Despite the recent platitudes of the UKs political elite about ‘granting’ more powers to the country’s more restless component parts, it is quite clear that this group has no intention of diluting its own power and influence.
A recent government sponsored study by the Social Mobility and Child Poverty Commission into the social background of those "running Britain" merely confirms the existence and corrosive effect of elitism at all levels and segments of society.
The picture painted in the Commission’s report makes grim reading. UK society is described as ‘deeply elitist’, sustained by people educated at public school and the ‘top’ universities of St Andrews and Oxbridge educated who have created a "closed shop at the top". The Commission asserts that elitism is so entrenched in the UK "that it could be called 'social engineering”.
In a recent Guardian interview, Alan Millburn, the Chair of the Commission described the growing disconnect between society’s leaders and ordinary people: "where institutions rely on too narrow a range of people from too narrow a range of backgrounds with too narrow a range of experiences, they risk behaving in ways and focusing on issues that are of salience only to a minority but not the majority in society."
In the UK where the institutional churches mirror society at large, there is a similar growing disconnect between its leaders and the ordinary people who they purport to lead. In the smaller independent and evangelical sectors, a burgeoning leadership elite of pastors, elders, deacons and more recently worship leaders have been joined by a ‘not so new’ self-appointed cadre of apostles and prophets who claim authority over everyone!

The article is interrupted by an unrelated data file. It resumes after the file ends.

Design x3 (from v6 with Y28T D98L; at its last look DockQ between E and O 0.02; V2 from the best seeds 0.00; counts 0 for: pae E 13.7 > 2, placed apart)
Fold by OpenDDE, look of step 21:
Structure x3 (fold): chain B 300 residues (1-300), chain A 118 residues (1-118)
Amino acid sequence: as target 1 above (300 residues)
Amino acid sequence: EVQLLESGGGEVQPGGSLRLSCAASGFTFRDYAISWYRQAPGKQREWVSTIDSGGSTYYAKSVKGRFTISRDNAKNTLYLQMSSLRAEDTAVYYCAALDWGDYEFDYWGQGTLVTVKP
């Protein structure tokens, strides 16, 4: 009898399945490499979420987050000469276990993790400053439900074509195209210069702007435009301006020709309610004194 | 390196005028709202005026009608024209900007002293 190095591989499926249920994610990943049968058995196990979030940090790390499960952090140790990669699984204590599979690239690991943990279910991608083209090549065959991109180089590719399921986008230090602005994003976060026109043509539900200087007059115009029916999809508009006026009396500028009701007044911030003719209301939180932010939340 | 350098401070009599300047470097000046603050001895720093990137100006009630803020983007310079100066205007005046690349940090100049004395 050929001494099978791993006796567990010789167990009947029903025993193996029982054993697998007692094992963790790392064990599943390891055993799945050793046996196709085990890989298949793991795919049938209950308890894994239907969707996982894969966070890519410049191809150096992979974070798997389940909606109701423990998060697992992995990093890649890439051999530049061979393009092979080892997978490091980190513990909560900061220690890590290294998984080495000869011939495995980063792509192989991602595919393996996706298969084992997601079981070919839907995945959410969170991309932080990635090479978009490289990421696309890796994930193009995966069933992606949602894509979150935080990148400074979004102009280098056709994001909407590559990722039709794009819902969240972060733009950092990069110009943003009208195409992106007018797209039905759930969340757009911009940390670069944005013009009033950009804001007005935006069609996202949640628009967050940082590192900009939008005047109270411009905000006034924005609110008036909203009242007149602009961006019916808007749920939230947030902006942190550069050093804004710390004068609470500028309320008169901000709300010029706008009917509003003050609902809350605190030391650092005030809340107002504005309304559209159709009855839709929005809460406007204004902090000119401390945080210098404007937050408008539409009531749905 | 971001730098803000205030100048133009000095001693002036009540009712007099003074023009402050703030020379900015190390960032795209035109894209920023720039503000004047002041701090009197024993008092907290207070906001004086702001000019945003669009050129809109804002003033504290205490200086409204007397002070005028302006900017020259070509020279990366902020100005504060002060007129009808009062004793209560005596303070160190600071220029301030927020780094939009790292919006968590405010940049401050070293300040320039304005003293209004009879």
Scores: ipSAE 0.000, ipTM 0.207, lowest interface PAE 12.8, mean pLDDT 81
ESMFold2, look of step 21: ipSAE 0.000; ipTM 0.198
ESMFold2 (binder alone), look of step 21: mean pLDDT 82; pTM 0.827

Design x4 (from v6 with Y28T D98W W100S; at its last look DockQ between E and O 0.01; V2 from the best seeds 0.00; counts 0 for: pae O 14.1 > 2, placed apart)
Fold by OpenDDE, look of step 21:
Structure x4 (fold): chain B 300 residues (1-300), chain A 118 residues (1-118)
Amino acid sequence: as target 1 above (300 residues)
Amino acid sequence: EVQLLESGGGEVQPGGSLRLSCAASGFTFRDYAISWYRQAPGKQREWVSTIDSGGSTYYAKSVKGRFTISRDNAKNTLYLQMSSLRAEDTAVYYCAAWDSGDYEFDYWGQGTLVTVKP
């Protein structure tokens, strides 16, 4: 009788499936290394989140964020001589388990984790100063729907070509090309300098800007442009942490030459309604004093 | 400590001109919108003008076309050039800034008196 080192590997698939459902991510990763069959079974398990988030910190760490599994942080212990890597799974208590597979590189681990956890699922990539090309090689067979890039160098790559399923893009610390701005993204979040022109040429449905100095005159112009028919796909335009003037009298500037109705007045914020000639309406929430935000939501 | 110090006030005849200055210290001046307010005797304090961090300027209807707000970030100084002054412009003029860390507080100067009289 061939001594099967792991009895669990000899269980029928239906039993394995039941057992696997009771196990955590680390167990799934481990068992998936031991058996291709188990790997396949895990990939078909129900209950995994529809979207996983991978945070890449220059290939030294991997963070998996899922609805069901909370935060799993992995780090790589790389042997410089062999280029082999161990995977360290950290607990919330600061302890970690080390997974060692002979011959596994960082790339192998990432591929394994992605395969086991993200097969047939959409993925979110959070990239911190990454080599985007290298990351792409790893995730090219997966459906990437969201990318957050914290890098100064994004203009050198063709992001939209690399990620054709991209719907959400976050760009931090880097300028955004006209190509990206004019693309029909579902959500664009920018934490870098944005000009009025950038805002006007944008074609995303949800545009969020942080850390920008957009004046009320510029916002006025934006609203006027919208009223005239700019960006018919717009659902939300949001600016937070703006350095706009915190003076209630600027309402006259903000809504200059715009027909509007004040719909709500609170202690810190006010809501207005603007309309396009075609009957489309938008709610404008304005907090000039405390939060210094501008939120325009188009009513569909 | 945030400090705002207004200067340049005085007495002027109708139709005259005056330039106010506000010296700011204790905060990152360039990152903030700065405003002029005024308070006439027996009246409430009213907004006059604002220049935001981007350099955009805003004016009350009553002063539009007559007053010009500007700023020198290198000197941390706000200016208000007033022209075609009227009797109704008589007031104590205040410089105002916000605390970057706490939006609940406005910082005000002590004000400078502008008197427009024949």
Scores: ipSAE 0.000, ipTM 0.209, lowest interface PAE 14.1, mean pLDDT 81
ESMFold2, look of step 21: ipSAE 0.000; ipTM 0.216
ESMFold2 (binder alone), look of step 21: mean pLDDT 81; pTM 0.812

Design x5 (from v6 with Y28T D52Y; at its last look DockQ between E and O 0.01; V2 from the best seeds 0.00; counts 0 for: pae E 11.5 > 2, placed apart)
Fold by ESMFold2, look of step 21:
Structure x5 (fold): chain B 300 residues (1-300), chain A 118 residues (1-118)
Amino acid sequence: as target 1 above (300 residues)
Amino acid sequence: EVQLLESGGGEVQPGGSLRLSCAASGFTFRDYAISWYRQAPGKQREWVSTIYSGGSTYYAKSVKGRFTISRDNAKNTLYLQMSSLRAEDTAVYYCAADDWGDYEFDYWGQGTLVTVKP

Speaking from the heart about leaders in the church, blogger Carolyn Henderson (www.beliefnet.com) gets to the heart of this disconnect which blights the church: “the impression I get is that these leaders, especially the forceful, dynamic ones, are there for the rest of us to follow, and it is through their brilliance, their light, their life, their energy, their study, their words, that we will move forward. Despite all the warm talk of our being brothers and sisters together, I always get the feeling that the guy up in the very front thinks that he is the patriarch.
Leadership is a heady, exhilarating, potentially financially profitable endeavour, and any person who gets a taste of it wants more.
Don’t get me wrong: I’m not an anarchist. In every situation, every group, every dynamic, there are leaders and followers, but what we tend to forget — most especially Christian leaders and just as much us ‘laypeople’ — is that there is a time and a season for everything, and just because you speak to a very large audience, does not mean that you always hold the chair. There are times when leaders must follow, and this is not something that I see very much.”
The Apostle Paul was a humble servant leader who was only too aware of his own weaknesses and failings. In his second letter to the Christians in Corinth he laid out the ‘job description’ for Christian leaders:
“as servants of God we commend ourselves in every way: in great endurance; in troubles, hardships and distresses; in beatings, imprisonments and riots; in hard work, sleepless nights and hunger; in purity, understanding, patience and kindness; in the Holy Spirit and in sincere love; in truthful speech and in the power of God; with weapons of righteousness in the right hand and in the left; through glory and dishonour, bad report and good report; genuine, yet regarded as impostors; known, yet regarded as unknown; dying, and yet we live on; beaten, and yet not killed; sorrowful, yet always rejoicing; poor, yet making many rich; having nothing, and yet possessing everything.”
Any members of our comfortable contemporary Christian elite willing to step up to the plate and embrace the above?